"We're trying to share information and say 'this culture, the way the game is played and the way you conduct yourself, this is how you act as professionals here. It's a constant education and not just for him."
On Arodys Vizcaino's recovery process,
"We're taking it conservative with the rehab and he's still only 23," McLeod said. "When he's right and healthy, he has electric stuff and hopefully that stuff will return."
2014 MLB Draft
Andracki also had some bits on the 2014 MLB Draft,
Jason McLeod already has a good idea of who their top 5 players are, though he does acknowledge that sometimes players do explode on the scene. Given what I said earlier about the Cubs pattern of collecting massive amounts of information on players they like, my guess is that they'll stick with the players they know best rather than one that emerges out of nowhere. Said McLeod,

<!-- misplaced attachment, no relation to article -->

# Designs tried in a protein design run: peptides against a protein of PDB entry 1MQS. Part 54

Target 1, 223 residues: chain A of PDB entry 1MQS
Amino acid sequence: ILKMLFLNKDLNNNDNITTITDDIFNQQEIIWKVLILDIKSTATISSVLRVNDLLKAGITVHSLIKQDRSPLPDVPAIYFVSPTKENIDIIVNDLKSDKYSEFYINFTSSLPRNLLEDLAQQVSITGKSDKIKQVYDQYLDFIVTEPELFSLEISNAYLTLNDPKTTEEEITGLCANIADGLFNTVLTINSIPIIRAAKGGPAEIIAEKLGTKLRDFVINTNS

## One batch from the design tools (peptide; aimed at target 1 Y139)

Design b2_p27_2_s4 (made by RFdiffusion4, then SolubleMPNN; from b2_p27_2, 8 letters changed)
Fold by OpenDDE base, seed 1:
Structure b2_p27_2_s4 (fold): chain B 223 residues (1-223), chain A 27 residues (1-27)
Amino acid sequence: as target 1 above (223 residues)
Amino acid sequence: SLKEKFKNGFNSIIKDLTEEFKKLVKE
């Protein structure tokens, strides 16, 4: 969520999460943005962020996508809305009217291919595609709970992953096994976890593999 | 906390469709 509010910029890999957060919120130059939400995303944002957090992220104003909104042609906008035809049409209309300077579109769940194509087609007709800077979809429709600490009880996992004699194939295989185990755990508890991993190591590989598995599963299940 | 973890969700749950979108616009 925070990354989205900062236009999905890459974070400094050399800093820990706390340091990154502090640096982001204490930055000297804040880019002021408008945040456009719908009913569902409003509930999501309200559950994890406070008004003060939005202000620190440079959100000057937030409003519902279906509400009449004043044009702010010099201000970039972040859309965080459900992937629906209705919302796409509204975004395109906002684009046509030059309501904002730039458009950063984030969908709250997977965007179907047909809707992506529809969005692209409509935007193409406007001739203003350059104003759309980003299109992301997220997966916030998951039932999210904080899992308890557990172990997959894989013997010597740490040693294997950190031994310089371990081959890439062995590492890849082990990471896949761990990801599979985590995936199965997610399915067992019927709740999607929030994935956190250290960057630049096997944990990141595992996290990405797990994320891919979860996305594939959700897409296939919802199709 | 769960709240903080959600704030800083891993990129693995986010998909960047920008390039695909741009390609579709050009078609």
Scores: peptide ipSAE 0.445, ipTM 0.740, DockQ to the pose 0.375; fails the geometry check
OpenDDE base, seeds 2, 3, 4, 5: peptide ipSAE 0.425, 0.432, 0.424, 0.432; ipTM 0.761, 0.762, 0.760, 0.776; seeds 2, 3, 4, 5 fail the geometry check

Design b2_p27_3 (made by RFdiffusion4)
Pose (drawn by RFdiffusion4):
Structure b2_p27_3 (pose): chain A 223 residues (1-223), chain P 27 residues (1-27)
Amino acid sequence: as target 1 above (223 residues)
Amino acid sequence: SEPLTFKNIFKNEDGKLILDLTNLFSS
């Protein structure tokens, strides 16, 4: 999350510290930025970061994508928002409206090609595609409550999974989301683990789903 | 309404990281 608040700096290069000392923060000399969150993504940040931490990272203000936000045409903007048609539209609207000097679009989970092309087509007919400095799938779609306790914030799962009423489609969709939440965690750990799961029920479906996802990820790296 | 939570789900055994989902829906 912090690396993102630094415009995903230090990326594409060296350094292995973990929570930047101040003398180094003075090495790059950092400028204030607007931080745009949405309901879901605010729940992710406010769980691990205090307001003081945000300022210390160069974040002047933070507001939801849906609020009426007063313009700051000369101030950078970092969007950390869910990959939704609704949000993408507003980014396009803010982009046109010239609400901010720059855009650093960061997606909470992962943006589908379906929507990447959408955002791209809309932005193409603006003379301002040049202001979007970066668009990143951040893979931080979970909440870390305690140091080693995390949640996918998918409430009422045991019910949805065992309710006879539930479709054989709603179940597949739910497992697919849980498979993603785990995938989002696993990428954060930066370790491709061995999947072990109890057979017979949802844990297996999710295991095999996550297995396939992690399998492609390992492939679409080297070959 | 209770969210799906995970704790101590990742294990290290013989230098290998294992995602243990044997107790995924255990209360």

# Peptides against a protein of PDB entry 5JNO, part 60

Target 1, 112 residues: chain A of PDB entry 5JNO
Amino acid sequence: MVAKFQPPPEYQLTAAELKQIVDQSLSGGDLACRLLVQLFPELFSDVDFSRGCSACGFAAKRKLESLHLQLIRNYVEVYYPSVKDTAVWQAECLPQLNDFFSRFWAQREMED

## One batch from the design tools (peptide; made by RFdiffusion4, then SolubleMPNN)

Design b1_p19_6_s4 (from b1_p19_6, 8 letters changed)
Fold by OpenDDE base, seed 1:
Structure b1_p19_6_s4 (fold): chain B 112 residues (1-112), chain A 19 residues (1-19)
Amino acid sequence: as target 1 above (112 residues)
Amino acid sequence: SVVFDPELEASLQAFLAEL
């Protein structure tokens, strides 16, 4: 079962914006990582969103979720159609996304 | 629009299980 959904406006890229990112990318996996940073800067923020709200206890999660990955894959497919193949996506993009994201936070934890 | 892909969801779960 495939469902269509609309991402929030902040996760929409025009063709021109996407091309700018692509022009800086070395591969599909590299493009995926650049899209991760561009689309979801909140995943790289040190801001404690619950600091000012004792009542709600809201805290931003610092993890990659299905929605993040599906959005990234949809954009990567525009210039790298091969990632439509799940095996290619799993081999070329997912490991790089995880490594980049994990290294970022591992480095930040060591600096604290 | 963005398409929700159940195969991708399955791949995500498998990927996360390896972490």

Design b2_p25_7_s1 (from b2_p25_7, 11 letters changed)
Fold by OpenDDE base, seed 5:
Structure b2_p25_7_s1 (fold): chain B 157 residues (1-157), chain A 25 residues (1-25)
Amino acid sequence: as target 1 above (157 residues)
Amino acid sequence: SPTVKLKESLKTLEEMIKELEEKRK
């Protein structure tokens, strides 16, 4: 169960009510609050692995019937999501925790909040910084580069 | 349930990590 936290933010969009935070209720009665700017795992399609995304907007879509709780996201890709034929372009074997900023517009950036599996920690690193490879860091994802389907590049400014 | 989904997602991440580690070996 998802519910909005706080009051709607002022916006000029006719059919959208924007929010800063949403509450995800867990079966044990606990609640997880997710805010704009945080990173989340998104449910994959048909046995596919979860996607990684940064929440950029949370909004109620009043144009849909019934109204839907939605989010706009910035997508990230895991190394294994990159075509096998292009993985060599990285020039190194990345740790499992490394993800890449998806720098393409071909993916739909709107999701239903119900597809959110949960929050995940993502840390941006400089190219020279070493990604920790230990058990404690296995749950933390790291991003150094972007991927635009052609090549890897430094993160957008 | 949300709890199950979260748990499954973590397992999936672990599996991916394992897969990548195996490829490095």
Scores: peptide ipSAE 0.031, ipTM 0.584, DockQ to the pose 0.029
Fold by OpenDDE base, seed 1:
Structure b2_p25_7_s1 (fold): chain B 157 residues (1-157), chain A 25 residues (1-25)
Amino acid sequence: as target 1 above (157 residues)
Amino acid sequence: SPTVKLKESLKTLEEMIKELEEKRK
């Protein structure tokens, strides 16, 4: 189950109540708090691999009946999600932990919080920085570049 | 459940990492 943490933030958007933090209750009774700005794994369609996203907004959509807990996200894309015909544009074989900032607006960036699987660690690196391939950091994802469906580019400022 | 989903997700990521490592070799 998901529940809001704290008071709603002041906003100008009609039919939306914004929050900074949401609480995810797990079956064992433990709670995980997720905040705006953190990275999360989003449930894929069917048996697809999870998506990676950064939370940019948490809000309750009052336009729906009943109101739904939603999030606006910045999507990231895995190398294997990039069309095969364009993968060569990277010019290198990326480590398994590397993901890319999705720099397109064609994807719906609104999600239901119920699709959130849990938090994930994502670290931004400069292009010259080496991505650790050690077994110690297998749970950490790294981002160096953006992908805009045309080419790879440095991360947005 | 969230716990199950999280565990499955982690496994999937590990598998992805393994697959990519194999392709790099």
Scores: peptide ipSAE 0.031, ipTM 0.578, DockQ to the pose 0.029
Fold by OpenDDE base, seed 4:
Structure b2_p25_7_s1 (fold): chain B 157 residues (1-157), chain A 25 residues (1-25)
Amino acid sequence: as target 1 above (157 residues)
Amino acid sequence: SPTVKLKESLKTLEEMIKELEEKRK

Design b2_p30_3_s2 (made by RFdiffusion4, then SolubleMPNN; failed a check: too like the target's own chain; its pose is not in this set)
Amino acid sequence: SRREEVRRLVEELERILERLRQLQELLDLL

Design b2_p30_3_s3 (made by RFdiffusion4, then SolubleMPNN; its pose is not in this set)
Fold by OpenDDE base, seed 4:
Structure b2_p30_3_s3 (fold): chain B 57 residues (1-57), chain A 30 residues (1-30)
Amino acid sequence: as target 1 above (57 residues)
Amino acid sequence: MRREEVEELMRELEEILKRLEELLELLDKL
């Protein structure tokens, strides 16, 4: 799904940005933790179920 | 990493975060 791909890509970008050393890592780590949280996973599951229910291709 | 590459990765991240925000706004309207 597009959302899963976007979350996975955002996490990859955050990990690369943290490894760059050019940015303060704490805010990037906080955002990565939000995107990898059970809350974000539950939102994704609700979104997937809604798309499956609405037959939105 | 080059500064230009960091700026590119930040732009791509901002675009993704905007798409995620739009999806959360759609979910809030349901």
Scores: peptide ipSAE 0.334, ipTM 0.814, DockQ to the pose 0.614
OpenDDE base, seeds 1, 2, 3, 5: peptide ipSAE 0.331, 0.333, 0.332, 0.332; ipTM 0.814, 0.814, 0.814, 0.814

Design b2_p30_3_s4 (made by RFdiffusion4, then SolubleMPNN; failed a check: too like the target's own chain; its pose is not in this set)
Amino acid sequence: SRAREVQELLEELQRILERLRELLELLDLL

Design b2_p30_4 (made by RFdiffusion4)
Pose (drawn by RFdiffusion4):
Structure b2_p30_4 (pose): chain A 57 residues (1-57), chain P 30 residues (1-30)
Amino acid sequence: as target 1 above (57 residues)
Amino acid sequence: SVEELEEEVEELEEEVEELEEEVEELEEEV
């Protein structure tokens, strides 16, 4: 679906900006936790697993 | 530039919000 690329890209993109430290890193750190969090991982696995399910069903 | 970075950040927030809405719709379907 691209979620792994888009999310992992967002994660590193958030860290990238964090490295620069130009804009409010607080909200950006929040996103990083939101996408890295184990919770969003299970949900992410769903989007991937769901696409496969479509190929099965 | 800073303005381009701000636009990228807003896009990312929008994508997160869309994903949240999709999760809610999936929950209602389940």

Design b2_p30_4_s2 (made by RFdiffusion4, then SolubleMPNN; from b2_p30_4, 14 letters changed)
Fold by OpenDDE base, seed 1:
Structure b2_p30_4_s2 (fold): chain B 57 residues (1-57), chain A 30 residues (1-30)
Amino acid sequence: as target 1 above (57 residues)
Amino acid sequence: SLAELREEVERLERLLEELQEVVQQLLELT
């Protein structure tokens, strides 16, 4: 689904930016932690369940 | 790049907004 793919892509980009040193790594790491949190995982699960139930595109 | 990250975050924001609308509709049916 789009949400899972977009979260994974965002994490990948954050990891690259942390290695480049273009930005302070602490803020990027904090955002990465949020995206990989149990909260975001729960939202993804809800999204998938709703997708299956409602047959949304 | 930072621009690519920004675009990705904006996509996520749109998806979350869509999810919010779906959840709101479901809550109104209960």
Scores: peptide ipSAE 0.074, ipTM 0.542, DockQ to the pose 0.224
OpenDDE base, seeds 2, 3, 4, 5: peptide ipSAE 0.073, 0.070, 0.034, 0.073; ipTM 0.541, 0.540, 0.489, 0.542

“We feel we know who the top five are today. We’ll spend a lot of time with them. As things change, we’ll just scout the guy we think has the most impact for us.”
As to whom those 5 players are, we can only make an educated guess. I believe that college pitchers Carlos Rodon (L), Jeff Hoffman, and Tyler Beede are on that list. Rodon and Hoffman would probably go 1-2 if the draft were held today, so Beede is the most likely. I think NC State SS Trea Turner is also in that group. He fits the mold of an up the middle athlete with excellent athleticism and mental makeup that the Cubs like.
I'm not sure who the 5th player would be here. It could be Texas high schooler Tyler Kolek, who has hit 99 mph on the gun already and sits in the mid 90s. There are also some good prep hitters including Jacob Gatewood (SS) and Alex Jackson (C-OF).
Players who could breakthrough and enter the conversation with big seasons include prep RHP Touki Touissant, Hartford lefty Sean Newcomb, and athletic OF'er Michael Gettys.